"I hate tipping my cap, but I have to tonight," said Brewers center fielder Nyjer Morgan.
Gallardo also pitched well, but familiar Brewers foe Jay Bruce supplied some offense by stinging a two-run double in the fourth inning, and that was good enough for Latos and the Reds to widen their lead in the National League Central. Cincinnati is up two games on the Pirates and Cardinals -- who are tied for second -- and 7 1/2 games on the fourth-place Brewers, who entered the week with a chance to close the gap in the division but instead ran into Latos.
The key to his first complete game since 2010, for the Padres?
"Strike one, period," said Latos, the Reds' prized acquisition last winter from San Diego. "Strike one, strike one, strike one. If I throw strike one and they want to beat it in the dirt or hit a lazy fly ball, that's fine for the first pitch."
Latos allowed Norichika Aoki's sixth-inning solo home run and three other harmless hits, facing his toughest inning with a 2-1 lead in the seventh. Rickie Weeks doubled to the right-field corner with one out, and George Kottaras worked a pinch-hit walk with two outs, but Latos retired another pinch-hitter, Travis Ishikawa, to keep the Reds ahead.
Reds cleanup hitter Brandon Phillips added an insurance RBI double off Manny Parra in the eighth inning.
Latos took the field in the ninth to a round of cheers from 34,485 fans that grew to a roar when he struck out Weeks for the third time to end the game.
"Kid was electric, man," Morgan said. "He was getting ahead. What was it, twenty-some strikes in a row that I heard. He was dialed in. There were a couple of wishy-washy calls, but you just have to tip your cap to the kid. There's going to be days when you run into a solid individual like that. We just have to flush this one and get ready to go tomorrow."
The series continues Tuesday night and Wednesday morning. The Brewers must win both to avoid leaving Cincinnati further out of first place than when they arrived.
The Reds will start Bronson Arroyo and Homer Bailey in those games, each of whom owns an ERA at least one point lower than the 5.20 mark that Latos trudged into Monday night with. He had allowed seven Indians runs over four innings in his previous start.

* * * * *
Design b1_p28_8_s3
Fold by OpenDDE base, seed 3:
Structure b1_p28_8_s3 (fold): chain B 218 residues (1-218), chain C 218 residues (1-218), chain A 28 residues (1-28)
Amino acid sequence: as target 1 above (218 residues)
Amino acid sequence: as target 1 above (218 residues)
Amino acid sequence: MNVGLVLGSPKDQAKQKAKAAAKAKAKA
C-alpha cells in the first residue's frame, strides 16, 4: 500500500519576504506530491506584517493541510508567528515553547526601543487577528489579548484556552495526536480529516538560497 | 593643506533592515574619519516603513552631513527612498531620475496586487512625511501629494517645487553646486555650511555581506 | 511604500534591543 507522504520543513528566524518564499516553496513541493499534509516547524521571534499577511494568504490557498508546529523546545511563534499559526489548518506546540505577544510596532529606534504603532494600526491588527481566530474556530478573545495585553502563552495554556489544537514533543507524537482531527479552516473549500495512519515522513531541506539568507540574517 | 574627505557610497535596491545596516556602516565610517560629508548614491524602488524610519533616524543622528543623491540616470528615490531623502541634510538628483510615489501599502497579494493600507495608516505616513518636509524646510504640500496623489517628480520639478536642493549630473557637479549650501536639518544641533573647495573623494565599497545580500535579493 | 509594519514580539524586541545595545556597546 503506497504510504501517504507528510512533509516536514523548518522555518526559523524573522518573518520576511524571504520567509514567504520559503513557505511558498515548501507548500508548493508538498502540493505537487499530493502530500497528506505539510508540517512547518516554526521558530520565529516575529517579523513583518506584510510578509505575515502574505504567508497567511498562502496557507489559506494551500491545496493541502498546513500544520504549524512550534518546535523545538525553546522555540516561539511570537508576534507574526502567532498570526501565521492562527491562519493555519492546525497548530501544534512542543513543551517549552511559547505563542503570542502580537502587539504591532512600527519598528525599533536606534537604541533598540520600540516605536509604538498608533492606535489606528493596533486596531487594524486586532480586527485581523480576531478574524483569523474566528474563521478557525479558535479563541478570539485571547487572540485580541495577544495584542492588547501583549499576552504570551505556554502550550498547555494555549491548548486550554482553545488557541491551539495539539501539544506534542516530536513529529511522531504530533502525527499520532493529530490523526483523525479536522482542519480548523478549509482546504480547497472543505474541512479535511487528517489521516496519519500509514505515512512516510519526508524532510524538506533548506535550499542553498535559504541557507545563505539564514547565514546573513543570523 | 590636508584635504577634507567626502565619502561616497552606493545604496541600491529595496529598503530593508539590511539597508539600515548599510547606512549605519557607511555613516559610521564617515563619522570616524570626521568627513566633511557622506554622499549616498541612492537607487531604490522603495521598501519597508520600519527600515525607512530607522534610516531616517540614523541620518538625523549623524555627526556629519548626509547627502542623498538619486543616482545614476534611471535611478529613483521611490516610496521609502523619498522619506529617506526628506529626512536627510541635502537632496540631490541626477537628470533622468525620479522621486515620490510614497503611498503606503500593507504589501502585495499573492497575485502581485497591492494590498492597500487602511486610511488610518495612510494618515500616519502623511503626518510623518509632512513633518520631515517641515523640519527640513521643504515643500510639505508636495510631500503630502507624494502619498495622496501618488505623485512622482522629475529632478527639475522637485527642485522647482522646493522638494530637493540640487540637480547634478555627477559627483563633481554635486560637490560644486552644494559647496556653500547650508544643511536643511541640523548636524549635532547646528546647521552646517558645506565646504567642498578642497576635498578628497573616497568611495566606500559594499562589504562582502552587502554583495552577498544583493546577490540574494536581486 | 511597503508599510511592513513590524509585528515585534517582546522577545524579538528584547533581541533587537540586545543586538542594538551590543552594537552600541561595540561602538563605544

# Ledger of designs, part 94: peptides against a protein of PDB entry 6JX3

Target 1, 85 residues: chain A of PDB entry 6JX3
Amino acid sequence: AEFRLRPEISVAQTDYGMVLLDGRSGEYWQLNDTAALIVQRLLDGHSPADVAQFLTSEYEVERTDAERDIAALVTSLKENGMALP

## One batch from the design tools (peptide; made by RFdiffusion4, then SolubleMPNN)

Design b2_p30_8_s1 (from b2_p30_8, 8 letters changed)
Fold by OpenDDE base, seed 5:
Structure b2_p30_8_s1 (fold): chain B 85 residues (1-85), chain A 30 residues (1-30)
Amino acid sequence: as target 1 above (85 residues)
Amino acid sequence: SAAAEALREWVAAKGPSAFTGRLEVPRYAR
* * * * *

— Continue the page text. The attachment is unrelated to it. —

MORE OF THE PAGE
"I know he's been struggling a little bit recently, but he threw a great game," Brewers manager Ron Roenicke said. "The ball-strike ratio was outstanding. I may be wrong, I don't know if you guys counted -- did he throw 24 strikes in a row?"
Latos did indeed, during a stretch that began with Corey Hart's inning-ending strikeout in the first and did not end until Aramis Ramirez took a 95-mph fastball for a first-pitch ball with one out in the fourth.
"That's incredible," Roenicke said.
"That's what you hope for," said Bruce. "He did great. He didn't really need us. It was awesome. He actually didn't need us. He got a couple hits, pitched the whole game."
Latos had two singles, both off Gallardo. But Bruce did the damage, which he is prone to do against the Brewers.
Bruce is in his fifth season with the Reds and has played more games against all four of their NL Central foes outside of Milwaukee. But has saved his best games for the Brewers, with more home runs (19) against them, and RBIs (42, including the two on Monday), than any other team.
Gallardo was otherwise tough, holding the Reds to those two runs on four hits over six quality innings. But he walked four batters and admitted his command, especially his fastball command, was missing.
"But, really battled well," Roenicke said. "He kept us in the ballgame. He was not himself -- his command was off."
Gallardo owns the Brewers' only complete game in the team's last 255 regular-season contests. This year, a starter has worked at least eight innings three times -- all Greinke.
"We're out there battling," Gallardo said. "Hopefully, not only do we get one, but there's a lot more than one to come."
"I keep expecting it to happen, but it hasn't," Roenicke said.
Greinke came very close. He pitched nine scoreless innings with three hits at U.S. Cellular Field on Friday, only White Sox rookie Chris Sale was just as good. The Brewers finally scored in the top of the 10th inning and won, 1-0.
They have found only frustration since then, missing some late scoring opportunities in an 8-6 loss on Saturday and going completely quiet in a 1-0 loss on Sunday.
"We have to swing the bats," Roenicke said. "We're not giving ourselves many opportunities to score runs. When you get only two or three a night, you'd better really be good with runners in scoring position, and we really haven't been."